FOREST CITY: $100 Billion City Made From Scratch in Johor, Malaysia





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Published on Jan 21, 2017

Watch a $100 Billion city made from scratch in Malaysia, Forest City Johor, World's Largest Mega Construction Project.

US$100 Billion Chinese-Made Metropolis Near Singapore is Massive.

A strategic multi-billion-dollar new city near Singapore is drawing interest from investors with promises of luxury living, but there are questions over its future owing to China’s economic afflictions and forewarnings of environmental devastation.

Forest City is a luxurious futuristic “eco-city” of high-rises and waterfront villas, which will sit on four man-made islands on the Malaysian side of the Johor Strait just an hour away from Singapore.

This revolutionary city is offering 700,000 residential units as well as shopping malls, international schools, convention venues, hotels and medical facilities on 1,370 hectares. The city will even have its own immigration centre!

It is a US$100 billion (RM441 billion) development project to build this city in the sea and while Chinese home buyers have sent prices soaring all over the world, in this corner of Southeast Asia, Chinese developers are swamping the market, pushing prices lower with an excess of hundreds of thousands of new homes.

Country Garden, which has partnered with the investment arm of Johor state, launched another waterfront project down the coast in 2013 called Danga Bay, where it has sold all 9,539 apartments. China state-owned Greenland Group is building office towers, apartments and shops on 128 acres in Tebrau, about 20 minutes from the city centre.

Guangzhou R&F Properties Co. has started construction on the first phase of Princess Cove, with about 3,000 homes. Country Garden said in an e-mail it was “optimistic on the outlook of Forest City” because of the region’s growing economy and location next to Singapore.

Singapore’s high costs and property prices encouraged some companies to relocate to JB, while the shopping malls and amusement parks have become a favourite day-trip destination for Singaporeans. In the old city centre, young Malaysians hang out at hipster cafes and ice cream parlours on Jalan Dhoby where the influx of new money is restoring the colonial-era shop lots.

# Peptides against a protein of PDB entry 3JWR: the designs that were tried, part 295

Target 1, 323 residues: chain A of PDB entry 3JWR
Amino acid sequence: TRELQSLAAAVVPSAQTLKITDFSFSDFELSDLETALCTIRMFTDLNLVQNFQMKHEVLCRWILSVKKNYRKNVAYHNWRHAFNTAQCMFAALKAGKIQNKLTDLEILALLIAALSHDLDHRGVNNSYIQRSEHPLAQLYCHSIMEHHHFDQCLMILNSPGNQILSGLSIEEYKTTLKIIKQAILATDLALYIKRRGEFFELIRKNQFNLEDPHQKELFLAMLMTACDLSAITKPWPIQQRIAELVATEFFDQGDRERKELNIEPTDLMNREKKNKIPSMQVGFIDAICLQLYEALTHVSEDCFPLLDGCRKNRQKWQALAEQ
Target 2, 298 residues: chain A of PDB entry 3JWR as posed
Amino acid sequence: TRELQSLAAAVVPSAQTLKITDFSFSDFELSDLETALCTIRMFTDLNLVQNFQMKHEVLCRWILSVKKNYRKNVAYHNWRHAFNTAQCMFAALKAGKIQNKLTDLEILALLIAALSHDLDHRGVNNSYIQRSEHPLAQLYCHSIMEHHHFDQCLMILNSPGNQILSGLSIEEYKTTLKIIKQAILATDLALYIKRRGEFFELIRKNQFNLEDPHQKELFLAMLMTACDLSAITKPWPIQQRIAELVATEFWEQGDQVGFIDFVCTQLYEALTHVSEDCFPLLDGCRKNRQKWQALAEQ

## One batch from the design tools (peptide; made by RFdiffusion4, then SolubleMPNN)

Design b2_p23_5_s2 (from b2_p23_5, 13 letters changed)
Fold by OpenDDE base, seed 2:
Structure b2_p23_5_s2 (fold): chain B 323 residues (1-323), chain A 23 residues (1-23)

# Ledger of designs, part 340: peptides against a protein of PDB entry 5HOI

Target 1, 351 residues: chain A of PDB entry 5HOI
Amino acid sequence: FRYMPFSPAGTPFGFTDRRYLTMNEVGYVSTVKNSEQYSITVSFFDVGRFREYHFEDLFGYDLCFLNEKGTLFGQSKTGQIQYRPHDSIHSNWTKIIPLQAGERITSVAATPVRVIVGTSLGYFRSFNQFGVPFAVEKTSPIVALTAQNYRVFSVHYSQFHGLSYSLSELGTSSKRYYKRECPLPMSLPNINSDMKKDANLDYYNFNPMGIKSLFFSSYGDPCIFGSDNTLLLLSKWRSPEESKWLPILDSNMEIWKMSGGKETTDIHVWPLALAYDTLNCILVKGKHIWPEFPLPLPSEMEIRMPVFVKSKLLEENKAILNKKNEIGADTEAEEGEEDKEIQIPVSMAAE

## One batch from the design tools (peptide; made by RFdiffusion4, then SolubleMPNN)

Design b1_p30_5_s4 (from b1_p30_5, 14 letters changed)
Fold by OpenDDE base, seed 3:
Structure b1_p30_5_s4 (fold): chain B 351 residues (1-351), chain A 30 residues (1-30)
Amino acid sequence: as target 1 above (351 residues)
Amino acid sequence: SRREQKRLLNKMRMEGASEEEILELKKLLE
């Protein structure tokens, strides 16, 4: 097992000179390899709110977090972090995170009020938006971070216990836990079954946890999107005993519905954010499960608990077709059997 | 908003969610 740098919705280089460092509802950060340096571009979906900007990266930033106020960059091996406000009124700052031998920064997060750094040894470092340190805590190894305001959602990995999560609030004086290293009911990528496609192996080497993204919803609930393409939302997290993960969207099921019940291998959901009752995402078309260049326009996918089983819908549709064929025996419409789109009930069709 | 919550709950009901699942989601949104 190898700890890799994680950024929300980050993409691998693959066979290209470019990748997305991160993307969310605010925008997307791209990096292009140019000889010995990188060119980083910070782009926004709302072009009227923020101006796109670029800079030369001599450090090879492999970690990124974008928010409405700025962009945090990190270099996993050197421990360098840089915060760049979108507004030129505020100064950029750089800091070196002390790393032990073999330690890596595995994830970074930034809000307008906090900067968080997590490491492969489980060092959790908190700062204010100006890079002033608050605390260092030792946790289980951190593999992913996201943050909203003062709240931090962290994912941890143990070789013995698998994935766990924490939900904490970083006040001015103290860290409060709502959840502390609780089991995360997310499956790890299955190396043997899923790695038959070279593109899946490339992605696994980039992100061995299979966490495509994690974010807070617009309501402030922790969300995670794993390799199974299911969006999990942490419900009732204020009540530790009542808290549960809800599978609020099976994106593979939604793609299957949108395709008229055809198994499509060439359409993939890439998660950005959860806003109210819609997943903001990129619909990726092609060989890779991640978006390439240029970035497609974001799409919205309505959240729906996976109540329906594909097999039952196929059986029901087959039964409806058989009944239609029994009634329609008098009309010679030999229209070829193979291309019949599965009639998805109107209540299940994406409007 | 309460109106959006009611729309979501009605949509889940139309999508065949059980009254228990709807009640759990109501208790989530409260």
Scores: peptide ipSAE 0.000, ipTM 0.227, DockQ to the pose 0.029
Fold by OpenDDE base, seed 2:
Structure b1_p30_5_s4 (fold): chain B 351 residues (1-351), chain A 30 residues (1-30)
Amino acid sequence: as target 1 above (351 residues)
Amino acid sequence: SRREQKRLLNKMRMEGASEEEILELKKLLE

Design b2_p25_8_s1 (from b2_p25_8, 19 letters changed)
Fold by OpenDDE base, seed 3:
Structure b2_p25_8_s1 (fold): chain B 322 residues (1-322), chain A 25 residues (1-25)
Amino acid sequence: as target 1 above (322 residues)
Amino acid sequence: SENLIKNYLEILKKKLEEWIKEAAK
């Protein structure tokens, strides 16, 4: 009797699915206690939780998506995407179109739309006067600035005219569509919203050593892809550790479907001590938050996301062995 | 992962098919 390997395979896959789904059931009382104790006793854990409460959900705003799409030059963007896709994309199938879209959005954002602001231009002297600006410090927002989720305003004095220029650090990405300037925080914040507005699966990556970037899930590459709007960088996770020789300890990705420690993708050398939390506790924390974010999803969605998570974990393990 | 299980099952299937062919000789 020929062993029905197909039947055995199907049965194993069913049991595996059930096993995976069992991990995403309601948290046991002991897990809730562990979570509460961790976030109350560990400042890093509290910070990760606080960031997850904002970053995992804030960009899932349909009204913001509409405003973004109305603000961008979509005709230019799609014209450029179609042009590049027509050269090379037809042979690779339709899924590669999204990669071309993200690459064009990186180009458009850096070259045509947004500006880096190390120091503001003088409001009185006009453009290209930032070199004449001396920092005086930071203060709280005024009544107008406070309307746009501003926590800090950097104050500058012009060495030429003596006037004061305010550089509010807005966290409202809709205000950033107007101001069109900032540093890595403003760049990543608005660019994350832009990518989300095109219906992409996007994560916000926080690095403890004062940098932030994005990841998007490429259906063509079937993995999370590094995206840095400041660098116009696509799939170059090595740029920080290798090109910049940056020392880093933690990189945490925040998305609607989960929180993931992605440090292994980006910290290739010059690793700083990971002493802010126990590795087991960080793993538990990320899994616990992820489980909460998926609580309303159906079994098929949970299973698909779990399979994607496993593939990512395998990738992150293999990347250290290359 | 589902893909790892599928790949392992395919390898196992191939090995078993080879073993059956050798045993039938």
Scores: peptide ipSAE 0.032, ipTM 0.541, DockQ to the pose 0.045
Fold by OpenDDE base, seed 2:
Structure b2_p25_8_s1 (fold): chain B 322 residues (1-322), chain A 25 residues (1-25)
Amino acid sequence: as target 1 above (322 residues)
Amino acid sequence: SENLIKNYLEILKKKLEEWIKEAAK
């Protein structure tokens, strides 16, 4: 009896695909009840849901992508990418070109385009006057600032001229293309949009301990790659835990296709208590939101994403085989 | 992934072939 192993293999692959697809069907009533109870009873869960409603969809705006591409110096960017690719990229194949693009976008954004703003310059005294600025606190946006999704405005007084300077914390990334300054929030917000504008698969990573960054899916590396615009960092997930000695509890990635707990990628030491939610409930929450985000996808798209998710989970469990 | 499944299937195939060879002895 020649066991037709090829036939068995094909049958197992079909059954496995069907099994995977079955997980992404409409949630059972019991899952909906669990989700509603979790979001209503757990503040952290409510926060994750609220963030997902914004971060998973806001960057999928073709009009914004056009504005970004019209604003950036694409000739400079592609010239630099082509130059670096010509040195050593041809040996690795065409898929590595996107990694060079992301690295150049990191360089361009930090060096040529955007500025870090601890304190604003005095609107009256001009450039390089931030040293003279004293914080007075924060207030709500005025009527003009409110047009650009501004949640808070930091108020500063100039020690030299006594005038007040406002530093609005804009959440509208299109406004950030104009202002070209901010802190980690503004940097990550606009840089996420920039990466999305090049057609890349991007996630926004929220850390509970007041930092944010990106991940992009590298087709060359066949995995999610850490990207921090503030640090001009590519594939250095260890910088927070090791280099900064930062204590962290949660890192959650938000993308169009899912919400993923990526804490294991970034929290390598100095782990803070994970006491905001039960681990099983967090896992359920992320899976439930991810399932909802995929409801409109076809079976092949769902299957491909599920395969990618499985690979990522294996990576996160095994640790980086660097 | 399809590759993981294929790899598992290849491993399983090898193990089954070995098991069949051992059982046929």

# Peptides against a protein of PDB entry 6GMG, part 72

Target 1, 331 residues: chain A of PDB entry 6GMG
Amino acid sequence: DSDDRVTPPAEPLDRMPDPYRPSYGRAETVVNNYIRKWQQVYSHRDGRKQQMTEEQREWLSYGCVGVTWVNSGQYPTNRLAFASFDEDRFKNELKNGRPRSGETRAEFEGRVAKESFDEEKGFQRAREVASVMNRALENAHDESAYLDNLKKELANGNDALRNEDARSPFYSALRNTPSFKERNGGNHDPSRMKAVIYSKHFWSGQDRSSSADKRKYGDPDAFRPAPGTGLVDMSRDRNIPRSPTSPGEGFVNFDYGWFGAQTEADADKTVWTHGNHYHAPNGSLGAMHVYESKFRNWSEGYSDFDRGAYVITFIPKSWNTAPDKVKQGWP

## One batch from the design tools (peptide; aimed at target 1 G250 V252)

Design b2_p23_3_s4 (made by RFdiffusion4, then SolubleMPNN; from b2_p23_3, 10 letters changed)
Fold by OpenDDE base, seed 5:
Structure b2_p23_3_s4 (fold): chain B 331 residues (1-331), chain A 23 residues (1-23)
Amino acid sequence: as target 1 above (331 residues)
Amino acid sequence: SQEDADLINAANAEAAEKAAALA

Developers have a pipeline of more than 350,000 private homes planned or under construction in Johor state, according to data from Malaysia’s National Property Information Centre. That’s more than all the privately built homes in Singapore.

Forest City could add another 160,000 over its 30-year construction period, according to Bloomberg estimates, based on the projected population.

USA based chocolate maker Hershey Co. is among those building a plant in Johor, joining tenants such as amusement park Legoland Malaysia and Pinewood Iskandar Malaysia Studios, a franchise of the UK-based movie studio.

Meanwhile, sales reps are selling this utopian dream – a metropolitan of the future with smart, leafy buildings and offices full of cheerful, rich residents.

Malaysia's Prime Minister Najib Razak said Johor's massive Forest City development can help the transformation of the southern state, like Dubai, which built giant property projects to attract investors.

And he said the criticisms by former premier Mahathir Mohamad that Malaysia was throwing away its sovereignty by selling Johor land and housing units to companies from China and their buyers are slander, as the projects are sold on 99-year leases.

"Today Dubai has become a great metropolis and its people earn high incomes. If Dubai can succeed, we too can develop land," he said in a speech at an event in Kuala Lumpur yesterday.

Tun Dr Mahathir had alleged that Chinese nationals coming to Johor could later qualify to become Malaysian citizens, and that they might be allowed to vote.

The Forest City development will see four islands reclaimed on the Malaysian side of the Johor Strait, with media reports saying that housing units there and in some 60 other Johor Baru projects were being offered to mainland Chinese buyers.

Datuk Seri Najib said the Chinese nationals, whose country is a global economic power and who earned high incomes, would not want to become Malaysians. He also said that the Chinese who participated in the Malaysia, My Second Home programme are not entitled to Malaysian citizenship, although they lived in this country.

Meanwhile, Mr Najib on Thursday evening launched his 2050 National Transformation, or TN50, road map for Malaysia - the successor to Dr Mahathir's Vision 2020.

Mr Najib said the goal "is for Malaysia to become a top 20 country in the world by 2050". The TN50 policy document is being drafted with public feedback. (NST)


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